|Design Guru Mike Clark|
My friend, business and technology design guru, Mike Clark, shares his perspective here on some of the key challenges companies face when attempting digital transformation.
Digital transformation is changing the face of business. Established household names are now battling new online and mobile start-ups, and in some cases competing against their customers. Products are no longer the key differentiator, rather it is the ecosystem. Organisations that recognize and act decisively on this will be in a position to win.
Organisations are not Designed for Adaptive Change
Most established organisations are not designed for an adaptive digital environment. Rigid processes and silo-based business functions make quick adaptive change based on the needs of the business a big challenge. The abilities which are required to make digital transformations possible are delayed, or in some cases undelivered due to the business' operating model which is not designed to deliver incremental integrated changes.
The Gap Between Risk vs. Reward Impacting Adoption
The move to a digital world makes the business case for new ideas difficult for management to quantify. Senior management in most cases are still trying to understand what digital means, which impacts not only decision-making, but also organisational adoption. Customers who have an attachment to a brand are provided with limited choice and are forced down the usual channels until management can develop a digital strategy.
The New World Battle with Legacy
When embarking on the digital journey organisations are, in most cases, faced with the challenges of legacy IT systems, which are heavily interconnected. Often systems are badly documented and the knowledge of their inner workings is no longer in the organisation. Architecture teams approach digital in the same way as any other system, which results in slow delivery with an inward focused approach. Customers who want a seamless digital experience encounter poor performance, and irrelevant disjointed information.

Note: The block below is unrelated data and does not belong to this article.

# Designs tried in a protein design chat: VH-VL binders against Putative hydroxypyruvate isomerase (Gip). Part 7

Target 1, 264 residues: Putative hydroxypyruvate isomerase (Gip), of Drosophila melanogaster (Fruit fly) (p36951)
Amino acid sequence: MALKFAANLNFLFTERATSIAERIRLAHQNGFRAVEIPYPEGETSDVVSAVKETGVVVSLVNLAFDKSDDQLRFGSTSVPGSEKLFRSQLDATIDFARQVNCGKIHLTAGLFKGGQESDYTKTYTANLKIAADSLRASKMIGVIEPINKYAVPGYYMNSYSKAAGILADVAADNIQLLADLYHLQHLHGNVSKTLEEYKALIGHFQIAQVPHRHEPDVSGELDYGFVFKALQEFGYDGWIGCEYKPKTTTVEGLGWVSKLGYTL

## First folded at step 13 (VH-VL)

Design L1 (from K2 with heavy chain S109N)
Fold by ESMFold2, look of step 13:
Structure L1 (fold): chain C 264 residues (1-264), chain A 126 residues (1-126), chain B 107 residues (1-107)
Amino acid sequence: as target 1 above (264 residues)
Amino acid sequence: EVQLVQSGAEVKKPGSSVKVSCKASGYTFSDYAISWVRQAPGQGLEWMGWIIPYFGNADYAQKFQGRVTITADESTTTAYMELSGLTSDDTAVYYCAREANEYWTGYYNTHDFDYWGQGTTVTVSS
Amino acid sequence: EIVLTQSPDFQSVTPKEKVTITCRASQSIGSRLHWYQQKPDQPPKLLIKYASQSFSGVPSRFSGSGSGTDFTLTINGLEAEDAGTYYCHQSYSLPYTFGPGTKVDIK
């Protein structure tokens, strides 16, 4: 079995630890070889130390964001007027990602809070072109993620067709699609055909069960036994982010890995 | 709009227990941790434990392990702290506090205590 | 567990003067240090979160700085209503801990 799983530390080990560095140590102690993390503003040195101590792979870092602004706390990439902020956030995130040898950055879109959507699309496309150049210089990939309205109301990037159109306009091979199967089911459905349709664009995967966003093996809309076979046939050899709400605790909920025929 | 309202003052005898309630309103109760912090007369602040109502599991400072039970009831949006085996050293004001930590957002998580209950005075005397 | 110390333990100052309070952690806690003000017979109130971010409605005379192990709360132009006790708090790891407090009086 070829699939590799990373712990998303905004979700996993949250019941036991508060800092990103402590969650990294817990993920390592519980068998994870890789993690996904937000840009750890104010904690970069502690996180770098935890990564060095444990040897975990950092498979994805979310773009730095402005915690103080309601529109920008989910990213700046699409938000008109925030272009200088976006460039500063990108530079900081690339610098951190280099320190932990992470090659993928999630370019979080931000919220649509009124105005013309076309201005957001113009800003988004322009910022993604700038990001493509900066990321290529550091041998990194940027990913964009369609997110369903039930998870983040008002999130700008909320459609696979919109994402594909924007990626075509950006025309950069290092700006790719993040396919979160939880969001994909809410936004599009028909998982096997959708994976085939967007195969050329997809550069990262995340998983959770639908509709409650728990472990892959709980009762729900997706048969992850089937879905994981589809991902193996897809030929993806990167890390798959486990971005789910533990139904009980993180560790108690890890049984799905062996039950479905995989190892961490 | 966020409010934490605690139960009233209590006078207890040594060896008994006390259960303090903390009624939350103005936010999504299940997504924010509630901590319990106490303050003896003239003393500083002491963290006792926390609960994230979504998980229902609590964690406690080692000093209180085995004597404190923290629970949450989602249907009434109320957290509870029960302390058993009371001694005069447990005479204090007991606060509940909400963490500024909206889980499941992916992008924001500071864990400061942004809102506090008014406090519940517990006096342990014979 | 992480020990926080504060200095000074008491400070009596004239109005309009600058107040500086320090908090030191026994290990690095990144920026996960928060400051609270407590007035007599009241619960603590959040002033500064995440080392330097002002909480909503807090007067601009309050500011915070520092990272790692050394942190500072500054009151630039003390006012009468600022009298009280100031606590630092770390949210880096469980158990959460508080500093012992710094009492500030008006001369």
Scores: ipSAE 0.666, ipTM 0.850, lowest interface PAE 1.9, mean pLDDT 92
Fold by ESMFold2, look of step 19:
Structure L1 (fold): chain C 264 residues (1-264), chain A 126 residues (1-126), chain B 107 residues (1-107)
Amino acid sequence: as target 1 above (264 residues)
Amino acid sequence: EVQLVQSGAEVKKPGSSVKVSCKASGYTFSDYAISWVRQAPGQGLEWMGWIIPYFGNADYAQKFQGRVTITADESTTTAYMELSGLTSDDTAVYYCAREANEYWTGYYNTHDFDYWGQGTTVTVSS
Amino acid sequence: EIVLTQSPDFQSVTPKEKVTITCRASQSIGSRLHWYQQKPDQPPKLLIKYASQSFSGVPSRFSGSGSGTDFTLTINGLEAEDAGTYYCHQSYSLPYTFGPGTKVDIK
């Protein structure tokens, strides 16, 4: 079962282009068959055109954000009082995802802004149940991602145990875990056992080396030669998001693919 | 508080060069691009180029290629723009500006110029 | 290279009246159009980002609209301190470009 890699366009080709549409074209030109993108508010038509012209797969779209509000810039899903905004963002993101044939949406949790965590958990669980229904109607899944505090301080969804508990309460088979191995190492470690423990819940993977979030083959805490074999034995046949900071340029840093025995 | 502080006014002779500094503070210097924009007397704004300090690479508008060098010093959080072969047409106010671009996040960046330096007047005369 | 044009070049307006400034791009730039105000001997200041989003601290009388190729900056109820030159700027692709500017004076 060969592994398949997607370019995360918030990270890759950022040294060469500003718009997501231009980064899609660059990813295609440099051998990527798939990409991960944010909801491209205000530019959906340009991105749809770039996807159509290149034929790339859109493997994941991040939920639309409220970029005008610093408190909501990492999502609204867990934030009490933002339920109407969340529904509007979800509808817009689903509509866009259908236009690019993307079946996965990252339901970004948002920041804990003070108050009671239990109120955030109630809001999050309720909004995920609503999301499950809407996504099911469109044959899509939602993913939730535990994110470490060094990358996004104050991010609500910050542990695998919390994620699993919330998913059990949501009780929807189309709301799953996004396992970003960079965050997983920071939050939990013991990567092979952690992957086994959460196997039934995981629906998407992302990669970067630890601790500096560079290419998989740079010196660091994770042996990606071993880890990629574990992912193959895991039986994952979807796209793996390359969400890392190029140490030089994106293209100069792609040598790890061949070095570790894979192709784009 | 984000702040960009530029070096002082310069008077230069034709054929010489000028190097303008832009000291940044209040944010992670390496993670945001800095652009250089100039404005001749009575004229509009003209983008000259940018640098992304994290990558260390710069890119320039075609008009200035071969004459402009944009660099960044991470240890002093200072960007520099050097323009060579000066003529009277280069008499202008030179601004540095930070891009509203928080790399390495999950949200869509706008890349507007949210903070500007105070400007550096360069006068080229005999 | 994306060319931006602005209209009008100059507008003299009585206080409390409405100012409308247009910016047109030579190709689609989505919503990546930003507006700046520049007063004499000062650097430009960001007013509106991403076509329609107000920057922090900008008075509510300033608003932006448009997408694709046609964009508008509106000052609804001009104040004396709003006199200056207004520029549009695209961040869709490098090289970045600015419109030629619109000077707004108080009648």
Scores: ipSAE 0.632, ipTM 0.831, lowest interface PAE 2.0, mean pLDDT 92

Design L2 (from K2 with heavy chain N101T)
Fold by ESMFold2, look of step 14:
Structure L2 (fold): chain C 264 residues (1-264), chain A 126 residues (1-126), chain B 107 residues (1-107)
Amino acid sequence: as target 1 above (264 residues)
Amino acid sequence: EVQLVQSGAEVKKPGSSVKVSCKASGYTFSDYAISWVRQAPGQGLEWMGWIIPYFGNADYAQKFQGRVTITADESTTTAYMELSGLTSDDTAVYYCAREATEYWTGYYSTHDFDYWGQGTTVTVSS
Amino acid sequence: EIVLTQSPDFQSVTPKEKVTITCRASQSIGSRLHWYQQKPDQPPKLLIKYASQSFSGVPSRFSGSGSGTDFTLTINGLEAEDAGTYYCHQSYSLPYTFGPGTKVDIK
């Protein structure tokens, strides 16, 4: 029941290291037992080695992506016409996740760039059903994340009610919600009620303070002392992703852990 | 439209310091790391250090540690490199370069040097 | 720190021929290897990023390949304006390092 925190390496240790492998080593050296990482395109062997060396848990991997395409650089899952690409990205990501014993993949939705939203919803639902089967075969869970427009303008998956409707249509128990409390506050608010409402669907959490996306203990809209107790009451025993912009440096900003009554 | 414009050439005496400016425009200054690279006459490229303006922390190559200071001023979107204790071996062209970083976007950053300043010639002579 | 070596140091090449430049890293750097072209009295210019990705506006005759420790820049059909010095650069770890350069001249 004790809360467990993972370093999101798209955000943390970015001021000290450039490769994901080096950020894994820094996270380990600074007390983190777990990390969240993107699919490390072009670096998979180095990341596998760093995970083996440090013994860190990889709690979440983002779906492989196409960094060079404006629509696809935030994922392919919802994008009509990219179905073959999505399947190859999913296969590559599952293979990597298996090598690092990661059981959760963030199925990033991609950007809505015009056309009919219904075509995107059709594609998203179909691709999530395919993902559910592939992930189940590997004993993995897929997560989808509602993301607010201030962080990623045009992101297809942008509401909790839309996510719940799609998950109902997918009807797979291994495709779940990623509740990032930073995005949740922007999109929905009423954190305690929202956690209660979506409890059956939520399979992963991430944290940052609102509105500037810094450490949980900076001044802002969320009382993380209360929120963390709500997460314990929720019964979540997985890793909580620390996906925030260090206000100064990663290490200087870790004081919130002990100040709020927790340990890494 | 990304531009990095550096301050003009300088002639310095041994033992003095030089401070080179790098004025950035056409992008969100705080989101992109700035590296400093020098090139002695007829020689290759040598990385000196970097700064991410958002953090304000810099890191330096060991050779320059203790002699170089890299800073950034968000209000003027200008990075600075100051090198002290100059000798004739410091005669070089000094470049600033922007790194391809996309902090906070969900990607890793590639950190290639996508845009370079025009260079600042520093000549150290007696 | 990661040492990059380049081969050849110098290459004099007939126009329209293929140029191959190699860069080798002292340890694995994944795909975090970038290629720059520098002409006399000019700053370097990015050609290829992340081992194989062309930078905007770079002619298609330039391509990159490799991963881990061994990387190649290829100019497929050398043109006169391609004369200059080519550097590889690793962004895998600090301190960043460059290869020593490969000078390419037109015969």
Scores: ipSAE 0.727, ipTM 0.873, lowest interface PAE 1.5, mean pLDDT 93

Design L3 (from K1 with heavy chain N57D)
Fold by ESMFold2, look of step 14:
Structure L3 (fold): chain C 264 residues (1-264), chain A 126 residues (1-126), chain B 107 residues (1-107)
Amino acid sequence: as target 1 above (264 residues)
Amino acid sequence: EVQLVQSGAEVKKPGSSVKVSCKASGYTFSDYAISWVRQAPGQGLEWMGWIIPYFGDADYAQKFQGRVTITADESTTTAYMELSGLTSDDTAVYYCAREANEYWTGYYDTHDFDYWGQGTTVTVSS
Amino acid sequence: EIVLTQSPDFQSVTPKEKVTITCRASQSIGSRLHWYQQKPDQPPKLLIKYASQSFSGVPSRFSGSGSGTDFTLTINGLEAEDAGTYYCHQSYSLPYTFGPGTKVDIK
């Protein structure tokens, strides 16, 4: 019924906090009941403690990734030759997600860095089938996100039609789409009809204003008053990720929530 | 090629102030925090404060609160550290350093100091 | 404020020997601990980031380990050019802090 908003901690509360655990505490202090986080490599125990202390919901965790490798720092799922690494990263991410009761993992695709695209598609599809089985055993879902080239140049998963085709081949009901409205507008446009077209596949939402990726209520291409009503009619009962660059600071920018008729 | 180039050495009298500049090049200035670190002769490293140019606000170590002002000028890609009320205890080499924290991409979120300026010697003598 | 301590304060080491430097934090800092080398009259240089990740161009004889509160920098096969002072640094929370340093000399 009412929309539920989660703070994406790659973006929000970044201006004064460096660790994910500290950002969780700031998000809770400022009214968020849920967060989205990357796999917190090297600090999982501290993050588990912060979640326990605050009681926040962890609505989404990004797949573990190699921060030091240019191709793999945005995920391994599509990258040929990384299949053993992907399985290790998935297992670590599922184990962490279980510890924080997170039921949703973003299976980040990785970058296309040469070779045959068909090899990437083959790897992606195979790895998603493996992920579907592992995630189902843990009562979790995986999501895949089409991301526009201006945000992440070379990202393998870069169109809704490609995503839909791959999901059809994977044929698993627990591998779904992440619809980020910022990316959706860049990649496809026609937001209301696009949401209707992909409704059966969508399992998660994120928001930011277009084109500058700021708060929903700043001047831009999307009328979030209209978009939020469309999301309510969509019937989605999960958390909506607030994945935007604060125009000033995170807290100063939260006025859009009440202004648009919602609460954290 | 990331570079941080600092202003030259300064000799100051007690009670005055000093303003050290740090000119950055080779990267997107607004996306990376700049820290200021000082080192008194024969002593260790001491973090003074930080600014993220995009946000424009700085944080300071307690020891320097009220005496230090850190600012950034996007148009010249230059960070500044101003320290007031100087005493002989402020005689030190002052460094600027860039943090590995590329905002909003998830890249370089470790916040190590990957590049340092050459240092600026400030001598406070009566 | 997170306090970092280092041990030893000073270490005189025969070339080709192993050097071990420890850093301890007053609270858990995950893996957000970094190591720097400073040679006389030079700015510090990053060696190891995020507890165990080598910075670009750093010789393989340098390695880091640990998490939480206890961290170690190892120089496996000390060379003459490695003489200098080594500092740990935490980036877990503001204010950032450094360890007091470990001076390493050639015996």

30% of 5.2 billion mobile users now use smartphones. Mobile accounts for 25% of all web usage. In short, if you’re still doing business and research only on the web (or offline), you’re missing out
How Digital Silos Get Built
Organisations apply old school management thinking, a new department is quickly created, which has its own processes, technology, and in some cases specific digital products. Very quickly a silo is created, and the organisation’s technology landscape becomes more complex. No one understands the digital department, and other functional areas start to work independently.
Digital Capabilities Do Not Serve the Customer
The digital capabilities tend to be designed around the constraints of the internal processes and technology. As a result customers are presented with products that can only be used across specific channels, which limits choice and leads to frustration.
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Senior Analyst, Digital Transformation, EBA, Center for the Future of Work Cognizant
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***Full Disclosure: These are my personal opinions. No company is silly enough to claim them. I am a mobility and digital transformation analyst, consultant and writer. I work with and have worked with many of the companies mentioned in my articles.